If you have a prior degree, you would not be eligible for Pell or SEOG. Other than that, though, you can have a prior degree from another country & be eligible for undergraduate federal aid. You don't want to get Pell or SEOG fraudulently - so don't lie about the prior degree.

    Many schools do not award their own institutional funds to undergrads who have a prior degree. Again, don't lie - if you can't get a school grant, then that is how it is. Don't lie to get it.
  • happymomof1happymomof1 Registered User Posts: 25,323 Senior Member
    If you have a degree from a foreign institution what is your purpose in attending this university that you don't want to have to admit that you have that degree to?

    Do you need to complete a full second degree because of a particular career goal? Or, do you just need a few random courses in order to prepare for grad school admissions, and you don't want to have to pay the full cost for them?

    Not to mention, what is your immigration status? Are you a true international student who will need an F-1 visa? Or, are you a US applicant who was educated overseas?
  • thumper1thumper1 Registered User Posts: 63,379 Senior Member
    How would 'they' find out?

    EVERYTHING is computerized these days. EVERYTHING.

    Bottom line...you KNOW this is being dishonest, and you know you should NOT be doing it. You are correct...it is fraud to falsify information to gain financial aid. I'm sorry but you sound like you are hoping someone here will say "sure...go ahead...it's ok". Sorry. That is not going to happen. It's fraud to do what you are suggesting.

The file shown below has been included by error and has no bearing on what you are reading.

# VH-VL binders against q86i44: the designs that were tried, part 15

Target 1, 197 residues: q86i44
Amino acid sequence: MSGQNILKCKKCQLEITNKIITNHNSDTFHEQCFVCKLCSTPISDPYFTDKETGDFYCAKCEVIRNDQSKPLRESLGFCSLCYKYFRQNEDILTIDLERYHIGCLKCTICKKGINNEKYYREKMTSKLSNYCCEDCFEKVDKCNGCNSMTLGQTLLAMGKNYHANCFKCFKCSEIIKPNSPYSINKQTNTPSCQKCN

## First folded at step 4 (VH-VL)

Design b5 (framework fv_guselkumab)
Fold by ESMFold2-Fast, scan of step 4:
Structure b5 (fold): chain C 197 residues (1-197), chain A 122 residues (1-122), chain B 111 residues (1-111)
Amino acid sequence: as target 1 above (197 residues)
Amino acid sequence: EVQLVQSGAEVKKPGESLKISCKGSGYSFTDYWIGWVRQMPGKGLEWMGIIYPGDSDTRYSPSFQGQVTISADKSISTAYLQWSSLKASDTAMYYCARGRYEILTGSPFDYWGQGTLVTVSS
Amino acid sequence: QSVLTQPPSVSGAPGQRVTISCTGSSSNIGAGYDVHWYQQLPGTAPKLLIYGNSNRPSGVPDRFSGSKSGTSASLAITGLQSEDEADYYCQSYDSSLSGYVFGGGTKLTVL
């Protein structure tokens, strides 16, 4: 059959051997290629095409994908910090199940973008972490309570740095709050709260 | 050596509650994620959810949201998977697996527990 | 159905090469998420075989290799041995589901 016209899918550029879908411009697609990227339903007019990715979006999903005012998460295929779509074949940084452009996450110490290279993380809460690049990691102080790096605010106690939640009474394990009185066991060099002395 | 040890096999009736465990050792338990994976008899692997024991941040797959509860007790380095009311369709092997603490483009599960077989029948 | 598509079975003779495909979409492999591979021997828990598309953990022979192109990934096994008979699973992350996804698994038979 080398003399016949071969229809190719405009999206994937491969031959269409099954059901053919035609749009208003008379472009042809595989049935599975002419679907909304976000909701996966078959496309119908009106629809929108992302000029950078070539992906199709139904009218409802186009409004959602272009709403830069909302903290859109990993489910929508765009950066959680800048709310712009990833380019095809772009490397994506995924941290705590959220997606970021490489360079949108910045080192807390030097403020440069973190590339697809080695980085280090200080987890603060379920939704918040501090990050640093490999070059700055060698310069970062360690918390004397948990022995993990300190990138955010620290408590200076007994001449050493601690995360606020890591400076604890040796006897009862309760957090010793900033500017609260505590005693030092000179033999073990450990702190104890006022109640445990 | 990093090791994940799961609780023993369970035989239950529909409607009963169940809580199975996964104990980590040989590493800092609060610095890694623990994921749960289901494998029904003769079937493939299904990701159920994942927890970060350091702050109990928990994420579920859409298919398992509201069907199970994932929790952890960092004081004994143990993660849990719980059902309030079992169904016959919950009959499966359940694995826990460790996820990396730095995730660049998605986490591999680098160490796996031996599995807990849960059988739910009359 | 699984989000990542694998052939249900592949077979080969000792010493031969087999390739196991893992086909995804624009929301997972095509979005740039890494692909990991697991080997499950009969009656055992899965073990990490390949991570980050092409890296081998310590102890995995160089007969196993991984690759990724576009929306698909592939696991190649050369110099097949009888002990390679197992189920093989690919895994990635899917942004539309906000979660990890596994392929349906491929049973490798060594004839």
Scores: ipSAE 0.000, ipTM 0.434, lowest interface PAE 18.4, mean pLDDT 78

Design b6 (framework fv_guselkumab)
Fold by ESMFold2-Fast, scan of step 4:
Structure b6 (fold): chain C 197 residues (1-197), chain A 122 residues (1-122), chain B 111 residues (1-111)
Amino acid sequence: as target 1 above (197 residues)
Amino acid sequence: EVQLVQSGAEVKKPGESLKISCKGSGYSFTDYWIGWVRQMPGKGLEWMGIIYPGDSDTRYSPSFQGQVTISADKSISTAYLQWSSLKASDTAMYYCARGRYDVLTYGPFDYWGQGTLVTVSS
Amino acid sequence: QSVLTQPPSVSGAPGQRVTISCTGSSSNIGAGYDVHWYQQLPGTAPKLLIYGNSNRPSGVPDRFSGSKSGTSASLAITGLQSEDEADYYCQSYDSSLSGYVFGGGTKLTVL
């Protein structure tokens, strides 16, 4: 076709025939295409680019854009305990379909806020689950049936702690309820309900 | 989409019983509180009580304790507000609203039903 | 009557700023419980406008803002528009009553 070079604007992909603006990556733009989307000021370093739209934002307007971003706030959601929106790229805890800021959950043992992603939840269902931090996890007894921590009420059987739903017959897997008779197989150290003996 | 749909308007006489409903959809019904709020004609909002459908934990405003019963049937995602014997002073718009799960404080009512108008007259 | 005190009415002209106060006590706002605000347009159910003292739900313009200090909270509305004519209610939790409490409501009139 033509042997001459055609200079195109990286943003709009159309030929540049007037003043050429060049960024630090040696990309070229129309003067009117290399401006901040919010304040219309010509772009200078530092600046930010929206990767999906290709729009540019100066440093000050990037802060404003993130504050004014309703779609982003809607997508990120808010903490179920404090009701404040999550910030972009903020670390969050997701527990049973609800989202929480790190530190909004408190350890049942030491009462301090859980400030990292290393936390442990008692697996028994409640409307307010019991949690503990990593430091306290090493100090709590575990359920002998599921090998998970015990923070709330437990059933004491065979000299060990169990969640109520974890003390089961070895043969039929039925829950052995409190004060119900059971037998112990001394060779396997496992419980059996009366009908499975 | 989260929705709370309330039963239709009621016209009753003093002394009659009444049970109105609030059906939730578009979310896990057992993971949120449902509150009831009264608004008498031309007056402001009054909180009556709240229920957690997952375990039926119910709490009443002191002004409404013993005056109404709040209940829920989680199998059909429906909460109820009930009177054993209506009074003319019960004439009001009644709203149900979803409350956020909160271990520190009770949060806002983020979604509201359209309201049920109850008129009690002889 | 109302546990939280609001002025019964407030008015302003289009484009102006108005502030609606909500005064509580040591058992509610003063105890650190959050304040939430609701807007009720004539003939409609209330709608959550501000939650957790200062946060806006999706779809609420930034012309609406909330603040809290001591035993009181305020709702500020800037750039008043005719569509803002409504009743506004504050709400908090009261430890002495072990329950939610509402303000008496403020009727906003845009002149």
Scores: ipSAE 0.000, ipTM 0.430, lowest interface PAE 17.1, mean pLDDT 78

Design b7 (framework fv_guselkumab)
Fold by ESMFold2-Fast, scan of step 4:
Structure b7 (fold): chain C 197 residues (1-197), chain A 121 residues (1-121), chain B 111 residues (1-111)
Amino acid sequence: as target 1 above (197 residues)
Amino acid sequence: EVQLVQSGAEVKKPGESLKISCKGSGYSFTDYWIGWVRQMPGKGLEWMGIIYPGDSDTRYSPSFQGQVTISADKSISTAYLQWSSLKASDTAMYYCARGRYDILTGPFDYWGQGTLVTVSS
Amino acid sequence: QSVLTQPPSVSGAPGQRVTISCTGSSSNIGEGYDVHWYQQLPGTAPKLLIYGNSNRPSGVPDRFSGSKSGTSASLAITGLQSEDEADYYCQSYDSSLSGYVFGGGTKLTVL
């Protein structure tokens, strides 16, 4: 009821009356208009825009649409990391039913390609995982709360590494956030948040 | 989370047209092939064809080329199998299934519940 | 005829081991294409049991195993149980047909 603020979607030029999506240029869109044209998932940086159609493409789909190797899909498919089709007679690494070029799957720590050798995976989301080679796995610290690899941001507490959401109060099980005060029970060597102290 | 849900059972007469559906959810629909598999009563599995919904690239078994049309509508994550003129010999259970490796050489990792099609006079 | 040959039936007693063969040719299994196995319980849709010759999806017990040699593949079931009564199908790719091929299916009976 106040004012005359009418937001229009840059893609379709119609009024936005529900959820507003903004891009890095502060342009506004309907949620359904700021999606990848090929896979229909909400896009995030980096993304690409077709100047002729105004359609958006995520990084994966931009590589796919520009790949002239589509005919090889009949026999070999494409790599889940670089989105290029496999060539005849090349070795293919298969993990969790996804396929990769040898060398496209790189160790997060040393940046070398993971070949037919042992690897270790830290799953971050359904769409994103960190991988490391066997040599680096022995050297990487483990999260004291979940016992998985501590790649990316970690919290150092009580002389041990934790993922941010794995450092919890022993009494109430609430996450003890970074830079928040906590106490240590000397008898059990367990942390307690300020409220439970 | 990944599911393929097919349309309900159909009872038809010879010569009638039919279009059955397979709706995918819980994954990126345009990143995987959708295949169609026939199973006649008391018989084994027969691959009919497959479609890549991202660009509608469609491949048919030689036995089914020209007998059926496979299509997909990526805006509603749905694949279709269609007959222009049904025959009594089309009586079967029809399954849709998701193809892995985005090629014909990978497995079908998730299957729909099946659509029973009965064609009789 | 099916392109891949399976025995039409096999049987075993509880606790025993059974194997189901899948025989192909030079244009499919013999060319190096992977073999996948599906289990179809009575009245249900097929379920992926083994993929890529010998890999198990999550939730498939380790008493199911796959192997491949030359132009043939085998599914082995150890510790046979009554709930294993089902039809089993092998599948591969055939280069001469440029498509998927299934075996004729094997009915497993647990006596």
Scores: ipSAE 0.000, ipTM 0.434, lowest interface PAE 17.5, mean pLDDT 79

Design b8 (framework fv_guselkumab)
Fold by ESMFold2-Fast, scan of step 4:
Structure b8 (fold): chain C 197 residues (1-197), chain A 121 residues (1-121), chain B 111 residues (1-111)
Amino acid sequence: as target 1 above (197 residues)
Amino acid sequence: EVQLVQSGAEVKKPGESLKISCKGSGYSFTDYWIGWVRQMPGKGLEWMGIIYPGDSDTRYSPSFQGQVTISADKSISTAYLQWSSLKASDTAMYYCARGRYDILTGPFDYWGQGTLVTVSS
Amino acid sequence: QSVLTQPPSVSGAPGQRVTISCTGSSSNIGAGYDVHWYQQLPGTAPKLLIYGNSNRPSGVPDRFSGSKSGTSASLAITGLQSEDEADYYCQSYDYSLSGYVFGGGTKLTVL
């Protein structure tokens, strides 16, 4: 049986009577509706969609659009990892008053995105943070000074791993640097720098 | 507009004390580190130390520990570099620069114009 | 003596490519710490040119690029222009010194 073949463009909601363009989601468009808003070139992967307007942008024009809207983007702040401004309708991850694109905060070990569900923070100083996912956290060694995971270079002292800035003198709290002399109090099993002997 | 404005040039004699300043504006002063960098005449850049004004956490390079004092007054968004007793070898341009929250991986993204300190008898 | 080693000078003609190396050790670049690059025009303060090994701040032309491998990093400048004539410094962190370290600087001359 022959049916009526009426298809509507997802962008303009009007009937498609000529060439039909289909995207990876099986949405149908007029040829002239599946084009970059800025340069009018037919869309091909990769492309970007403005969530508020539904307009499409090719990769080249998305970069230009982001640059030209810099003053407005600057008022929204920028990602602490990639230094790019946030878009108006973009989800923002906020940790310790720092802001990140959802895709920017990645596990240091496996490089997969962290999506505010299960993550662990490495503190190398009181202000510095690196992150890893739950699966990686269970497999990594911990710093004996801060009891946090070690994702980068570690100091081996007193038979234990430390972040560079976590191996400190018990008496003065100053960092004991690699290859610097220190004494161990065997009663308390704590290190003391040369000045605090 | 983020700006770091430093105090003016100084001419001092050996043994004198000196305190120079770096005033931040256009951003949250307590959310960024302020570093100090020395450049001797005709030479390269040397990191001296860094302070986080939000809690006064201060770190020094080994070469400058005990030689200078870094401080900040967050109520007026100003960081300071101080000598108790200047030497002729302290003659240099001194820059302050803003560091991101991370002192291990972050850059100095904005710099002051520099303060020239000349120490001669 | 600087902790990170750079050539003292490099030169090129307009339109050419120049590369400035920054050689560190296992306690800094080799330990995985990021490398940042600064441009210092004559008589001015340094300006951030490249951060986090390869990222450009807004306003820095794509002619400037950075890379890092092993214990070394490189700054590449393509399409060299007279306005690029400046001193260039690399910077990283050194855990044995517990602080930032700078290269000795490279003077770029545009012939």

In fact...when you are applying to U.S. colleges, you are REQUIRED to list all previous colleges you have attended. To not do so is dishonest. To not do so to gain financial aid is fraud....and if you do it on a FAFSA (if you are a U.S. citizen), it's a federal crime which carries not only the loss of your degree and expectation of reimbursement for falsely receiving the money, but I believe there is a fine as well...and it's not chump change.
  • OlymomOlymom Registered User Posts: 1,689 Senior Member
    I have posted on this topic before -- I used to have a job working for a fish and wildlife department where one of my tasks was to identify and ticket people who had illegally purchased an in-state fishing license when they really should have spent $10 for a non-resident license.

    I cannot begin to tell you the many ways I had to bust those cheapskates. We were trained with a number of techniques and then I discovered more as I got into the work. Pay attention here -- this was over a $10 fee and it was twenty five years ago -- before the internet and before Facebook. Do you really think you know about every picture posted on the internet with you in it? There you would be, tagged in a photo, at cousin Happy's car wash or birthday brunch, with your University of Tulipville T shirt with a date on it -- and the caption "My cousin came down from his Tulipville college senior finals for my brunch!" and you are so busted.

    Don't do it. In fact, make a habit of being honest about who you are and what you are trying to do. You might not get $5K off your tuition bill (short term "win") but, whatever degrees you do earn will be yours, proudly (long term, permanent "win" that no one can take back from you.).

    As our economy continues to stagnate, expect officials to get tougher and tougher about busting college fraudsters. Lie and you are committing fraud (as thumper1 indicated).

    And, because tuition is so much these days, you might be committing federal fraud for greater than $10,ooo -- a price point at which some student, some day, will serve some serious jail time.

    Not worth it. Not.
This discussion has been closed.